Why a Catalog?
Rising temperatures, distorted rainfall patterns and emerging challenges with pests and disease caused by climate change are affecting coffee production around the globe. With the recognition that retaining and replanting trees in coffee landscapes will be a critical strategy to climate change adaptation, farmers are exploring the need to maintain or re-introduce canopy cover in and around production systems, creating agroforestry settings that can play a central role in combating the effects of climate change and supporting income diversification strategies. However, farmers and practitioners often lack the information needed to select shade trees that are good for coffee, support and diversify household incomes and provide benefits to wildlife and ecosystem services.
The Shade Catalog is meant to do just that – provide coffee farmers and technical assistance teams key information about tree species that have been found in and around coffee landscapes. From the main attributes of the species, to the use and benefits, through to propagation and management tips, the catalog is a useful guide for whole-farm planning.
This catalog is intended to promote the diversity of shade trees within coffee farming systems with applications for any group propagating shade trees or providing trainings about the importance of shade trees as a component of sustainable coffee management.
Shade trees on coffee farms are an integral part of this sustainability and provide resources to farmers, wildlife, and the coffee crop itself. Shade trees help regulate the temperature of the coffee trees, provide shelter from wind and rain, and can provide additional income from their harvests. While sun-grown systems can have higher yields, shaded farms easily outperform them in sustainability measurements. Habitats on shade-grown coffee farms outshone sun-grown coffee farms, with increased numbers and species of birds, improved bird habitat, soil protection/erosion control, carbon sequestration, natural pest control and improved pollination.
This catalog should serve as a reference to select, propagate and promote additional tree species throughout coffee growing regions.
Choosing the right shade tree
Agroforestry systems generate significant environmental benefits though there are a number of tradeoffs that should be considered when providing guidance to farmers as they consider these options. Shaded coffee typically has lower productivity than full sun coffee and increase the cost of weeding, while pest pressure may be lower and natural predators more abundant in shade systems and therefore require less costly pest management products5. Economic trade-offs should be considered to find the right combination of shade trees that provide environmental benefits while generating economic returns. In addition to levels of revenue, the timelines are also important to consider, as timber species take longer to generate returns than fruit trees or other revenue generating shade variety options. Different management regimens and the timing of labor requirements should also be considered, as shade management can be labor intensive on mature shade trees and may also require special knowledge and training. These tradeoffs should be examined to ensure strong alignment with farmer needs and opportunities to help catalyze changes in farm management to advance broader environmental goals.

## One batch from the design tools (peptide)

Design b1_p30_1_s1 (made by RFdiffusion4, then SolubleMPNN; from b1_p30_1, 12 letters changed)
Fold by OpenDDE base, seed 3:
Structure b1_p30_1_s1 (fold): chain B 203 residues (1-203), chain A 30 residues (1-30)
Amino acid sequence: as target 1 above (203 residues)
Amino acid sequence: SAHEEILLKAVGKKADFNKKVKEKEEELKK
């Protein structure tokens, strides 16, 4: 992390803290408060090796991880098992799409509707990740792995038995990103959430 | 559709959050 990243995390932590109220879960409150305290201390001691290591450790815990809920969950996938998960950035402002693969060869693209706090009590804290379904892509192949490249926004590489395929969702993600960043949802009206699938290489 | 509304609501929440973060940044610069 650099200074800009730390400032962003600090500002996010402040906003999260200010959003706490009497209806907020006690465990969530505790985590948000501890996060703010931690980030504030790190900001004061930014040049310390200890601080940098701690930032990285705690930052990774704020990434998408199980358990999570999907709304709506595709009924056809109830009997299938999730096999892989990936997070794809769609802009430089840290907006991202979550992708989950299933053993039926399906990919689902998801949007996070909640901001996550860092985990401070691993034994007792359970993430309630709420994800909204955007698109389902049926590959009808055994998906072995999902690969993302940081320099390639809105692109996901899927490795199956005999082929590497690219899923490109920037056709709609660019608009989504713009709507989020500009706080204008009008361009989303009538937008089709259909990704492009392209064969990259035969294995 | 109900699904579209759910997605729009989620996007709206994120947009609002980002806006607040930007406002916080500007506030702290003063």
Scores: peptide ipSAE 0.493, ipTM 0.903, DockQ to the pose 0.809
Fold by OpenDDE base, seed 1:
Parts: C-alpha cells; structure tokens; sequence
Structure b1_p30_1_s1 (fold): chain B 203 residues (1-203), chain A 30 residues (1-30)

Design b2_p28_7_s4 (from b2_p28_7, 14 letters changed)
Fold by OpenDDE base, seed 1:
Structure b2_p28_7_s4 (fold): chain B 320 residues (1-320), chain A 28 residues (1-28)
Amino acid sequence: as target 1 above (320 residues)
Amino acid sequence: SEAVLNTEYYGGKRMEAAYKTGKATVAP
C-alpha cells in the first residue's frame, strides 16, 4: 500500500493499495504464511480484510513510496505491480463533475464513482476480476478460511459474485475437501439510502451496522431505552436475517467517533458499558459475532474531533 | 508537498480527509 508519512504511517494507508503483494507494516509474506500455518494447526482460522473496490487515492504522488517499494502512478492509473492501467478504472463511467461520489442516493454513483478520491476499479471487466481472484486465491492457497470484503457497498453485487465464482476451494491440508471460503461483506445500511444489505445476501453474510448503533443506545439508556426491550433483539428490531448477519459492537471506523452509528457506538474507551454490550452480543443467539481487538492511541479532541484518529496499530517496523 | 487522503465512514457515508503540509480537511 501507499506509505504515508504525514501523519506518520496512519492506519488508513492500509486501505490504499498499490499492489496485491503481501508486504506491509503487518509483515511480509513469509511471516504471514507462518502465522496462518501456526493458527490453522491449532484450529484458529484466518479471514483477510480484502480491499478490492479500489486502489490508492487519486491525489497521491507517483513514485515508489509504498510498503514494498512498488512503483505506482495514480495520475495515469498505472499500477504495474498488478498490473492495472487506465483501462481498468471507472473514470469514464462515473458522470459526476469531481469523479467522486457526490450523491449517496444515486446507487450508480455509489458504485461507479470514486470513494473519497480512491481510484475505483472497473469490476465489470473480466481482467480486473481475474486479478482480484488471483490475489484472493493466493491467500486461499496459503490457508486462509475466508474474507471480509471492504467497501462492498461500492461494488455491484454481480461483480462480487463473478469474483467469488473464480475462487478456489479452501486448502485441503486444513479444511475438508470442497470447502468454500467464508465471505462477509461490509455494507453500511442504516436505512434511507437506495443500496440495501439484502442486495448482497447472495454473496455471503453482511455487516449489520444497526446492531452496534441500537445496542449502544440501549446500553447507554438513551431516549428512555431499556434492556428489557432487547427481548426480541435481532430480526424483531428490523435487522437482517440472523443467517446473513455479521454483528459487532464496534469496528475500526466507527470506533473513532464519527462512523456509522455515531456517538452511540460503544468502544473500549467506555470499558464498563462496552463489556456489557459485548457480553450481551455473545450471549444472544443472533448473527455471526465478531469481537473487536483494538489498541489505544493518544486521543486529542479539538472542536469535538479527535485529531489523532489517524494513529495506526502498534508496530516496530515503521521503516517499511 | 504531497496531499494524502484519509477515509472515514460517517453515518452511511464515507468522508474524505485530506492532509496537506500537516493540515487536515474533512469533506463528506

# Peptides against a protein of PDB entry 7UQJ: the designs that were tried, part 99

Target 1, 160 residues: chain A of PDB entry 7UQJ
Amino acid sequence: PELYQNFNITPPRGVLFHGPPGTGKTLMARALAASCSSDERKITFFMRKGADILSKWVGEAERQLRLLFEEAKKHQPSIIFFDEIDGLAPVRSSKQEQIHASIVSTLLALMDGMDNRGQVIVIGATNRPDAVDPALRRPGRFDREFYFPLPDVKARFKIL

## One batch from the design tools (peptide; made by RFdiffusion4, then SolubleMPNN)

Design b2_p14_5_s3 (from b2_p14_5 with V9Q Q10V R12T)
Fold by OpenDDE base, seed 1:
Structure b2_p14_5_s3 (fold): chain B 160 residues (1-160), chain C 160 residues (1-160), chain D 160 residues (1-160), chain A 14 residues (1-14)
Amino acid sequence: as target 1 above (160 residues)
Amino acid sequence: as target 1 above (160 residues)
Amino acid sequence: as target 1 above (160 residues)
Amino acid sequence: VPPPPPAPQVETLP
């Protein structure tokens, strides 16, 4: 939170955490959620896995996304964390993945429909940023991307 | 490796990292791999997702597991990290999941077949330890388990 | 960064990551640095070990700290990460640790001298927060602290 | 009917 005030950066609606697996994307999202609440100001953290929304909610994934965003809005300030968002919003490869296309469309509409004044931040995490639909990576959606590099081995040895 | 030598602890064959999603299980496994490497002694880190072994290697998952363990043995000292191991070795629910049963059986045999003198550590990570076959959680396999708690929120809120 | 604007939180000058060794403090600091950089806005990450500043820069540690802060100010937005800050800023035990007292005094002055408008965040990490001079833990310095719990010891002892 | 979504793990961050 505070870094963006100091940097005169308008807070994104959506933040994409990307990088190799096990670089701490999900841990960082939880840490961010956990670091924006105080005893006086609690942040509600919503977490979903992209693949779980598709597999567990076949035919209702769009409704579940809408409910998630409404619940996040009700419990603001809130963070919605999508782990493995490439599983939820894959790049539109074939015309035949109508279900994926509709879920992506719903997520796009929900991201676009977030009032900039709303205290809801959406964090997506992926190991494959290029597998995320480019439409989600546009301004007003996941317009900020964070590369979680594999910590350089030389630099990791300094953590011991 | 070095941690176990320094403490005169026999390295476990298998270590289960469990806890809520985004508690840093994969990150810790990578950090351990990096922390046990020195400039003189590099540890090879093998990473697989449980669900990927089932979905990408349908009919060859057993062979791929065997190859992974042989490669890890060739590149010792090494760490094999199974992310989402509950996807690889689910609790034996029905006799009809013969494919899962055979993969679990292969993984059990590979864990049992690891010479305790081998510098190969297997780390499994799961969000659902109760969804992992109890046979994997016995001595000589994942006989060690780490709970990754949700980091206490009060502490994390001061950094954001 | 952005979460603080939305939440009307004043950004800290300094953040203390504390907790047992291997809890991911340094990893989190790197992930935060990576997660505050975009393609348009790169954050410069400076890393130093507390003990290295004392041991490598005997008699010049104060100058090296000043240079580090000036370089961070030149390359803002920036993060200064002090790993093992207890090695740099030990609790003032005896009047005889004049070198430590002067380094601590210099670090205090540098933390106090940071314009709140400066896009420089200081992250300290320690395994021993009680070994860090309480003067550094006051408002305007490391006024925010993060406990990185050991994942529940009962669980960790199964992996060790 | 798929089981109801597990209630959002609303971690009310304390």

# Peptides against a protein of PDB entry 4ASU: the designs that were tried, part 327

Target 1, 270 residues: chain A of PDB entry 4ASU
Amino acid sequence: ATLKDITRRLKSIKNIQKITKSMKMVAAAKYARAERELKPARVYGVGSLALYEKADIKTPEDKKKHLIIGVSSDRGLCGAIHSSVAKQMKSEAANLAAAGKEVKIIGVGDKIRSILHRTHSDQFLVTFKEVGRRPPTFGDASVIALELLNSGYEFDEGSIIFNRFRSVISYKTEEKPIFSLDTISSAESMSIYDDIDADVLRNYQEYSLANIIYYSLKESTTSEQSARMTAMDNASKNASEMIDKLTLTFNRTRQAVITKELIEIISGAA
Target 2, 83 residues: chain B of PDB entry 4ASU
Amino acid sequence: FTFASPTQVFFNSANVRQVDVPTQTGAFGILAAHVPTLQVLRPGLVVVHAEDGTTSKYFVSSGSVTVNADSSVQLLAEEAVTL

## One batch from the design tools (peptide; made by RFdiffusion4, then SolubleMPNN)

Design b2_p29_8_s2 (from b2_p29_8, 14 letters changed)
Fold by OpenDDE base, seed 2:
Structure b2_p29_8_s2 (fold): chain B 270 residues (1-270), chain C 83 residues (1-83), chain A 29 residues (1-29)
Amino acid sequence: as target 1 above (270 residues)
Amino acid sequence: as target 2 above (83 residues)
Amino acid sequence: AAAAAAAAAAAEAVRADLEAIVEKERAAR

A living document
This catalog contains information about tree species currently found within coffee farming systems in select countries. Some tree species facilitate coffee yields and improve soil nutrition, while other trees may be selected by farmers due to their farm, income, or biodiversity benefits. While many of these species are propagated by farmers, some simply occur on coffee farms through natural regeneration. Tree species accounts were created from field research in Peru, interviews with farmer groups and agroforestry experts, and data compiled from scientific publications and technical reports. The catalog focuses on tree species but also includes commonly planted palms and shrubs. While this catalog compiles all current knowledge, future research is needed to establish propagation guides and establish how each species interacts with coffee plants. Nomenclature follows www.plantsoftheworldonline.org/. This catalog is intended to be a living document that will be refined and updated as more information or research becomes available about these species.